to be concerning) is the use of the same sigils for types and values.
Types
are a purely compile-time thing while locals and globals actually
correspond to materializable run-time values (slightly muddled by things
like dbg.declare and llvm.assume).

Would it make sense to start a discussion about this inconsistency where
the same sigil is used for types and values? It the compatibility between
releases is ensured using the Bitcode format, it may be possible to
introduce a patch to the assembly representation of LLVM IR. To port old
files to the new representation one could convert .ll files to .bc using
the current version of llvm-as, and then convert back using a newer version
of llvm-dis. I can understand if this is a low priority issue, but
discussing and fixing any inconsistency in the language makes sense and
pays off in the long run.

I don't think anybody really cares about the sigils. They are just there to
simplify the lexer/parser code. In this case, the complexity of
reconstructing the .ll files *including the FileCheck comments* is probably
not worth it (especially since any mistakes effectively end up silently
reducing our test coverage).

-- Sean Silva

I would prefer it if we kept hex integer literals. The .ll syntax mostly exists to support compiler developers reasoning about the code. If you hand write a .ll file, the hex syntax can be very handy. Besides, we need to parse floating point hex constants anyway.

I would prefer it if we kept hex integer literals. The .ll syntax mostly
exists to support compiler developers reasoning about the code. If you hand
write a .ll file, the hex syntax can be very handy. Besides, we need to
parse floating point hex constants anyway.

What I was saying is that I don't think we have a way to make a hex integer
literal without the 'u' or 's' prefix. I assume nobody uses the 'u' or 's'
prefix, so there's no harm in removing the parsing of such prefixed
constants (i.e. all hex integer constants AFAICT). AFAICT, 0xdeadbeef is
considered to have floating point type.

E.g.:

Sean:~/pg/llvm/test/Integer % cat ~/tmp/testhexconstant.ll

define i32 @foo() {

  ret i32 0xdeadbeef

}

Sean:~/pg/llvm/test/Integer % ~/pg/release/bin/llvm-as
<~/tmp/testhexconstant.ll

*/Users/Sean/pg/release/bin/llvm-as: <stdin>:2:11: **error: **floating
point constant invalid for type*

  ret i32 0xdeadbeef

* ^*

zsh: exit 1 ~/pg/release/bin/llvm-as < ~/tmp/testhexconstant.ll

Grepping the repository finds some interesting related stuff:

Sean:~/pg/llvm/test % git grep 'i32.*0x'

We seem to have cases where we add explicit comments regarding the hex form
of an integer literal, presumably due to lack of an ability to just write
one, e.g.:

CodeGen/AArch64/bitfield-insert.ll: %oldval_keep = and *i32 %oldval,
2214592511 ; =0x*83ffffff

We also seem to have a test verifying that we accept a hacky workaround:

Feature/fold-fpcast.ll: ret *i32 bitcast(float 0x*400D9999A0000000 to i32)

-- Sean Silva

Hello everyone!

I've recently had a chance to familiarize myself with the nitty-gritty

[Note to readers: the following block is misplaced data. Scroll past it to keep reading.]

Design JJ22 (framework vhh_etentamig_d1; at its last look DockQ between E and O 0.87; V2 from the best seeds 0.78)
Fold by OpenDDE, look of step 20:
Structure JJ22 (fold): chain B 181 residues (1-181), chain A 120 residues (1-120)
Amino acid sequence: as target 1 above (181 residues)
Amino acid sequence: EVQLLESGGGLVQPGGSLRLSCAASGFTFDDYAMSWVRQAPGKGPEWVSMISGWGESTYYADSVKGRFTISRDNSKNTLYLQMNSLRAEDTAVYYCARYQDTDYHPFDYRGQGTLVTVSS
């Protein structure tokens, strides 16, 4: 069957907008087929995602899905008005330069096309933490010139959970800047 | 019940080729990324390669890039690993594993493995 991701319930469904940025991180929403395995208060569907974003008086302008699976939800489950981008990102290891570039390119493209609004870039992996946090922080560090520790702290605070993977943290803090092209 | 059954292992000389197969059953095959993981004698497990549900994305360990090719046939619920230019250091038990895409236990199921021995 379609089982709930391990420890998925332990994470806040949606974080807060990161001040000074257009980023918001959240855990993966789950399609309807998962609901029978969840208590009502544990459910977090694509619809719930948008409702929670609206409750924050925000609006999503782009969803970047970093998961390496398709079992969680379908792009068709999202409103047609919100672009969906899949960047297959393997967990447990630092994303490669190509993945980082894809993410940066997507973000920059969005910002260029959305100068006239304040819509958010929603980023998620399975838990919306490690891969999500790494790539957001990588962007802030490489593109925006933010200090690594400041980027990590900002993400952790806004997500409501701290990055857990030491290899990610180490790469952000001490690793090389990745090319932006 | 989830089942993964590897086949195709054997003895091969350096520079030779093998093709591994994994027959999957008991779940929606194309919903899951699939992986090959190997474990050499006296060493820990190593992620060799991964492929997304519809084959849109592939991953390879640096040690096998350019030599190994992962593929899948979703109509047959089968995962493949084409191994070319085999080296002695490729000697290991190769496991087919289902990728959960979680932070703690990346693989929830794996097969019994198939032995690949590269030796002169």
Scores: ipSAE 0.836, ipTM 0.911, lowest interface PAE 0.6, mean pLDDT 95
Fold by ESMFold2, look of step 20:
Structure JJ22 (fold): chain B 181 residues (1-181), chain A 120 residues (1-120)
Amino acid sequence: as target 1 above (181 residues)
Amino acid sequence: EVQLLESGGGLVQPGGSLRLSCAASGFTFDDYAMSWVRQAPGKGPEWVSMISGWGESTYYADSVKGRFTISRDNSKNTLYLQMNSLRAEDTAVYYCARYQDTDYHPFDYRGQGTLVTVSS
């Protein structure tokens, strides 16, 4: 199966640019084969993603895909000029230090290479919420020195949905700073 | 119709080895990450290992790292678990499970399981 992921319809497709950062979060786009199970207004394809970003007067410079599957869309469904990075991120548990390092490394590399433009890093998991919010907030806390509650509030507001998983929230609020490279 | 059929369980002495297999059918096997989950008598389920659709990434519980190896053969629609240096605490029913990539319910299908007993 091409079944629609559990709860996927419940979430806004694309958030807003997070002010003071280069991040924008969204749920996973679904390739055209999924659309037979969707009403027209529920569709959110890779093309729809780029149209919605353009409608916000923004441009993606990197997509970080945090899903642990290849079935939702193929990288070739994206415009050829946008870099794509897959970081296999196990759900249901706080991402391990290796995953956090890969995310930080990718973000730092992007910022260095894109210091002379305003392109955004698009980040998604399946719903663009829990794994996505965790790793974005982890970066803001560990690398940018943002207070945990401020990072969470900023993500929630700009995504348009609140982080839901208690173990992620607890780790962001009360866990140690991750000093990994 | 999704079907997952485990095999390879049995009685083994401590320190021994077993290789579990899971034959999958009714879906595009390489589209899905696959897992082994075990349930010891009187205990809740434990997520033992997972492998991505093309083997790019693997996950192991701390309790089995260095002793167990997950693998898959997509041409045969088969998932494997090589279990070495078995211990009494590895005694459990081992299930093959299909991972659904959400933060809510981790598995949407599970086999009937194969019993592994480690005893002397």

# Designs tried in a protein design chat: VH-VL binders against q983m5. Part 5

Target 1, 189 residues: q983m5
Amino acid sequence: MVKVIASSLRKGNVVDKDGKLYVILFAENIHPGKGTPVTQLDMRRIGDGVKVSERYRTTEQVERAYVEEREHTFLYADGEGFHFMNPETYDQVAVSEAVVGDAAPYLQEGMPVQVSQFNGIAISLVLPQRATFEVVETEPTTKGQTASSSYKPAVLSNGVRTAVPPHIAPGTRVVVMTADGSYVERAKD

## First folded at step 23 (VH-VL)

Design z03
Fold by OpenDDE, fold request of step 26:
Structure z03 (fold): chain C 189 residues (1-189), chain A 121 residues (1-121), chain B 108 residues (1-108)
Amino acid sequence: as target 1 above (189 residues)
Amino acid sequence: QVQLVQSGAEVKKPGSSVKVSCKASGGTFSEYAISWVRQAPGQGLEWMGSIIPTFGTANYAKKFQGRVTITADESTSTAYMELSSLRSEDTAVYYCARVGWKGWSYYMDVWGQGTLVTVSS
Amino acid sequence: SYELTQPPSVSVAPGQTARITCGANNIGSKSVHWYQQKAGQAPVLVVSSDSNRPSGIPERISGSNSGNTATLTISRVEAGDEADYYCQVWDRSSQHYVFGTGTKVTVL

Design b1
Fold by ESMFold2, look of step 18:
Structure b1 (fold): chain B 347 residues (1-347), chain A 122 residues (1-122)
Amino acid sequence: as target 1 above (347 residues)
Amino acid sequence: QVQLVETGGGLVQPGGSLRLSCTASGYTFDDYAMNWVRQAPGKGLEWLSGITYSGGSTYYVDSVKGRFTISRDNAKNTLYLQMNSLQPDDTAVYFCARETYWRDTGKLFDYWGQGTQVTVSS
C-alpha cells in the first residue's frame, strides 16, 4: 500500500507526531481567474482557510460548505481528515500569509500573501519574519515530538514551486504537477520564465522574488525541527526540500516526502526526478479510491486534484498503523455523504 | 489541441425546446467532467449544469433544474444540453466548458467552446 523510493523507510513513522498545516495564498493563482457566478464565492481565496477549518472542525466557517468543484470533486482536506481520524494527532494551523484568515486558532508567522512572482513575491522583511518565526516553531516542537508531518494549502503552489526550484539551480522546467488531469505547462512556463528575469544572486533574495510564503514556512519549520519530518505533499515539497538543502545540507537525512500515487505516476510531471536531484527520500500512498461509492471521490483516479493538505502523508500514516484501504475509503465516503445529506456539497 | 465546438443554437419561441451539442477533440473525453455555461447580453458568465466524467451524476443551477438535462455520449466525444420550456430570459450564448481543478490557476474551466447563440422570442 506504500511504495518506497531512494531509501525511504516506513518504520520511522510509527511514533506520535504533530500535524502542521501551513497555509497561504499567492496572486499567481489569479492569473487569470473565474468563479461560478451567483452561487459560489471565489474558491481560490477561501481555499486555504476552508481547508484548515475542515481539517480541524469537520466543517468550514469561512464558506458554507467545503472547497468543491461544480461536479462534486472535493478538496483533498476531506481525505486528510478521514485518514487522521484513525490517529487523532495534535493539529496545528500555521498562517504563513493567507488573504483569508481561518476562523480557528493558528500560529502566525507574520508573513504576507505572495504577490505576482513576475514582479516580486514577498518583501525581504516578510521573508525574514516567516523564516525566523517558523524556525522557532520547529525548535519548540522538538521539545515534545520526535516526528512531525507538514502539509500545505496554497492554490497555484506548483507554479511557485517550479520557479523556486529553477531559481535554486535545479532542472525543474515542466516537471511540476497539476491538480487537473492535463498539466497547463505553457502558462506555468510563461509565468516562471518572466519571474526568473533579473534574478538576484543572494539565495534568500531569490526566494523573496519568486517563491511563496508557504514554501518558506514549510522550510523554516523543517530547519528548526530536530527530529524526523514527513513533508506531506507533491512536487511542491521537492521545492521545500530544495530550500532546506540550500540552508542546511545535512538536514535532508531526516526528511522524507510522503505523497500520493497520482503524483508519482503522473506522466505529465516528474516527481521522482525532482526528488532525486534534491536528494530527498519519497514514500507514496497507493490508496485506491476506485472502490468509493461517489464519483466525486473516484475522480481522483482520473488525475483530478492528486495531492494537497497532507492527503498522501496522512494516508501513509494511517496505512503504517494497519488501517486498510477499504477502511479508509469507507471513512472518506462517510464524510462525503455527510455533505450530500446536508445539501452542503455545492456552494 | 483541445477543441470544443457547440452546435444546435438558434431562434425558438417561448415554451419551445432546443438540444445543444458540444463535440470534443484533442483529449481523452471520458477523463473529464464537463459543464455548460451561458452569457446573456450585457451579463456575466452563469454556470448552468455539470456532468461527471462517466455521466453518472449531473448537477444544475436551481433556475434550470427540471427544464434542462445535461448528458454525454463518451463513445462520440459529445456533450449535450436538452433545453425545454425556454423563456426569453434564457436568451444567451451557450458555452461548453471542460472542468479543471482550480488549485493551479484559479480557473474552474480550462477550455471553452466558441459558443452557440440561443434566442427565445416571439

details of LLVM IR. It has been a great learning experience, sometimes
frustrating or confusing but mostly rewarding.

There are a few cases I've come across which seems odd to me. I've tried
to cross reference with the language specification and the source code to
the best of my abilities, but would like to reach out to an experienced
crowd with a few questions.

Could you help me out by taking a look at these examples? To my novice
eyes they seem to highlight inconsistencies in LLVM IR (or the reference
implementation), but it is quite likely that I've overlooked something.
Please help me out.

Note: the example source files have been attached and a copy is made
available at https://github.com/mewplay/ll

* Item 1 - named pointer types

It is possible to create a named array pointer type (and many others), but
not a named structure pointer type. E.g.

%x = type [1 x i32]* ; valid.
%x = type {i32}* ; invalid.

Is this the intended behaviour? Attaching a.ll, b.ll, c.ll and d.ll for
reference. All files except d.ll compiles without error using clang version
3.5.1 (tags/RELEASE_351/final).

Only struct types may be named. What you're seeing is an artifact of the
.ll parser compatibility-supporting the old (llvm 2.x) syntax. In the array
case, the resulting llvm::Module does not have any type named %x. In the
struct case, it's a hard error as you noticed. LLVM 2.x used to permit all
types to have names.

$ clang d.ll
> d.ll:3:16: error: expected top-level entity
> %x = type {i32}*
> ^
> 1 error generated.

Does it have anything to do with type equality? (just a hunch)

* Item 2 - equality of named types

A named integer type is equivalent to its literal type counterpart, but
the same is not true for named and literal structures.

Right. Since named non-struct types don't exist, what's really going on is
that the .ll parser remembers %name to Type* mapping and uses that all
over. Hence they're pointer equivalent. For structs, this is not so,
structs with identical contents but different names are different.

I am certain that I've read about this before, but can't seem to locate the